Director Penalty Notices


What should I do if I am a Director of a Company and I receive a Director Penalty Notice issued by the Australian Tax Office.

A company director is responsible for ensuring that the company’s PAYG Withholding (PAYGW), Goods and Services Tax (GST) and Superannuation obligations are reported and paid on time.

If a company does not pay certain tax liabilities by the due date and reported to the Australian Taxation Office (ATO) on time, the ATO can recover these amounts from a director personally as a current director or former company director of a Company.

What is a Director Penalty?

A penalty is imposed by the ATO on a company director if certain company tax liabilities remain unpaid.  A company director may become personally liable by way of a penalty for a company’s unpaid amounts of:

  1. PAYGW
  2. GST – from 1 April 2020
  3. Super guarantee charge (SGC).

These company tax debts amounts that a director are personally liable for are called director penalties.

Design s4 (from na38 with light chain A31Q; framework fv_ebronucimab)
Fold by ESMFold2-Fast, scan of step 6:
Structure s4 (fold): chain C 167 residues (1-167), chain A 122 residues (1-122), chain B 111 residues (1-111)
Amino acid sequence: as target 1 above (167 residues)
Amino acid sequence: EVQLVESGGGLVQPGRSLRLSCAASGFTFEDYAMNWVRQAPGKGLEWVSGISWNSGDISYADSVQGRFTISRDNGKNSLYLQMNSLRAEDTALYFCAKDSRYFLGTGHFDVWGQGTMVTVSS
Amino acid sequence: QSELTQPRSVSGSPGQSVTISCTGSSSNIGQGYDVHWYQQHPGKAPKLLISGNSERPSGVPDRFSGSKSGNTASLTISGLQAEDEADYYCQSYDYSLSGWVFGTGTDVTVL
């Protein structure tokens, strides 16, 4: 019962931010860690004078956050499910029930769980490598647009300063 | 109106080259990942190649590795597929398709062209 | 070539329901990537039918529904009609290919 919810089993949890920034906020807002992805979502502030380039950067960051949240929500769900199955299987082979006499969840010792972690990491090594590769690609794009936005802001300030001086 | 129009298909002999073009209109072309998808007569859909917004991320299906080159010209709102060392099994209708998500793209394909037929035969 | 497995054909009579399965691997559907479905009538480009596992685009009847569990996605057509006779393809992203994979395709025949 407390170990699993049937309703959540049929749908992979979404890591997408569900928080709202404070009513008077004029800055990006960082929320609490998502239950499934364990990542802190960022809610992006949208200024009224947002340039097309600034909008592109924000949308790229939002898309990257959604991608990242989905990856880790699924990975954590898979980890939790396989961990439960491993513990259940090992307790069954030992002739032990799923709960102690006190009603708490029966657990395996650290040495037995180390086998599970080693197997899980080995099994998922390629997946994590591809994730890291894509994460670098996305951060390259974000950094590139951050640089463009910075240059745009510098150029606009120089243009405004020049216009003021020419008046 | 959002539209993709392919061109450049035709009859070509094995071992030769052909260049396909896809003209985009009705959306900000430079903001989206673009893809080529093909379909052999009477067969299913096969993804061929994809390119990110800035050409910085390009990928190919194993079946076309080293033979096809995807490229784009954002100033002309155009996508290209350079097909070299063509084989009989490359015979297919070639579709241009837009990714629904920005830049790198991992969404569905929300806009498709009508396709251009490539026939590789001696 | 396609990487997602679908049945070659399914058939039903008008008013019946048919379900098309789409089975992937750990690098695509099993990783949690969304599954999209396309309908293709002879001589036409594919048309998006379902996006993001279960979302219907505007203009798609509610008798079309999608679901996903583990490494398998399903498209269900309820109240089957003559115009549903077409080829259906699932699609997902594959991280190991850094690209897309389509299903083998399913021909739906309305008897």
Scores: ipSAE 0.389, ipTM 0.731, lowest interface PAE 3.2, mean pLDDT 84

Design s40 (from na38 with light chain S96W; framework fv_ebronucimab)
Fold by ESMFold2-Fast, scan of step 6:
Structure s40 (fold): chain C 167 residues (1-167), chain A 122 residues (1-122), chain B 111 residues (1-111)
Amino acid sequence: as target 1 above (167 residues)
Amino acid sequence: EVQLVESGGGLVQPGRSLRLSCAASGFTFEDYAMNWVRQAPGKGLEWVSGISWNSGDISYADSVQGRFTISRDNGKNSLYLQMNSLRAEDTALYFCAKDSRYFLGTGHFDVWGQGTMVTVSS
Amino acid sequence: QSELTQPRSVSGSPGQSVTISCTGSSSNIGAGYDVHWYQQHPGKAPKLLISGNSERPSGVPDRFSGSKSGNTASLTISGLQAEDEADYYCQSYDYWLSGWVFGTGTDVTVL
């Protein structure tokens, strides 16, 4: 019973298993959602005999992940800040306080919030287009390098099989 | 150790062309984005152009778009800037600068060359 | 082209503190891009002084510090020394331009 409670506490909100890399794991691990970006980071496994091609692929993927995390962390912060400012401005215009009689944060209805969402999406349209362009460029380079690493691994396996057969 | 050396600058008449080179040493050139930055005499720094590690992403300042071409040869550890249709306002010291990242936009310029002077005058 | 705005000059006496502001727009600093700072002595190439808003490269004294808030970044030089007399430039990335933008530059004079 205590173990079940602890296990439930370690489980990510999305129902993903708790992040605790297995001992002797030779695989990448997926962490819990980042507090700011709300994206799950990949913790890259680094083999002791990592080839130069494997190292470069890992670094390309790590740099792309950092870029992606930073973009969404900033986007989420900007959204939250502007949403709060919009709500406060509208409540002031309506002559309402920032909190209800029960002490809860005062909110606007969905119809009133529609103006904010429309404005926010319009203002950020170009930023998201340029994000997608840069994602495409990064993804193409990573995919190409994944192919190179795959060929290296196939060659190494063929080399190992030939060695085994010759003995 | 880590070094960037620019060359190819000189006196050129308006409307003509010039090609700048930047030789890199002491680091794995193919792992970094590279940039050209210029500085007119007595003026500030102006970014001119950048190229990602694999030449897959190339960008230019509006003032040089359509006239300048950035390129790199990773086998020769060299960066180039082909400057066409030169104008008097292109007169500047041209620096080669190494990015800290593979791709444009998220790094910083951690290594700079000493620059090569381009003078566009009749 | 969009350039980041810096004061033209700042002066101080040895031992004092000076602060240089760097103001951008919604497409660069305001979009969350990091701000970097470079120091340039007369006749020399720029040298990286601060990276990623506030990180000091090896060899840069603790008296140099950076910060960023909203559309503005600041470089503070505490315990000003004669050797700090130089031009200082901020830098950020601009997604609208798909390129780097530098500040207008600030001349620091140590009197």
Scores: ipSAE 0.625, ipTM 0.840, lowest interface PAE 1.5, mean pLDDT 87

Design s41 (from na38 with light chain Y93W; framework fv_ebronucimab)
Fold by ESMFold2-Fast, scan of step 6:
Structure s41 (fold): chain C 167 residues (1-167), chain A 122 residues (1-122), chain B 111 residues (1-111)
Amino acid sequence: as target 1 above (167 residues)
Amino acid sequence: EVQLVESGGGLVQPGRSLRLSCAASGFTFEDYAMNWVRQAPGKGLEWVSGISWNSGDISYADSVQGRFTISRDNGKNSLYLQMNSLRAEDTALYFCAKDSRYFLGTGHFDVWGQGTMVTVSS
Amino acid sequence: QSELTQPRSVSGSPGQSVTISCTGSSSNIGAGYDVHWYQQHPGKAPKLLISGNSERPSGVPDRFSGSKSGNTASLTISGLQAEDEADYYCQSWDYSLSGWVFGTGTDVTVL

The ATO can recover the penalty amounts from a director if the ATO issue to the director a director penalty notice (DPN).

DPN – Estimates

If the company fails to report PAYGW, GST or Superannuation Guarantee Charge (SGC) obligations by the due date, the ATO may also make a reasonable estimate in a DPN of the unpaid and overdue PAYGW, GST and SGC amounts.

However, and in certain circumstances, if a company has lodged certain PAYGW, GST or SGC obligations on time and prior to the reporting date, when a director receives a DPN, there may be opportunities to restructure the company’s business if specialist insolvency advice is sought.

In September 2023, and in an ATO speech, the ATO stated that since July 2022, over 24,000 DPN have been issued by the ATO to company directors in respect of 18,000 companies.

In the year ended 30 June 2023, the ATO have also issued close to 19,000 Disclose Notices to clients who fit the criteria for disclosure of business tax debts to credit agencies which may occur in circumstances where a taxpayer owes more than A$100k tax debt and where the business tax debt is overdue by more than 90 days (refer Taxation Administration (Tax Debt Information Disclosure) Declaration 2019 (Cth).  In this period, the ATO said one in 3 taxpayers subsequently took action to engage with the ATO.  Of some A$5 billion outstanding business tax debt, the ATO state some 2,000 taxpayer have paid their debts in full and being approximate A$500 million of business tax debt collected by the ATO involving the above compliance actions.

For any further information understanding penalty notices or should your business be in distress, please contact your Hall Chadwick QLD advisor. 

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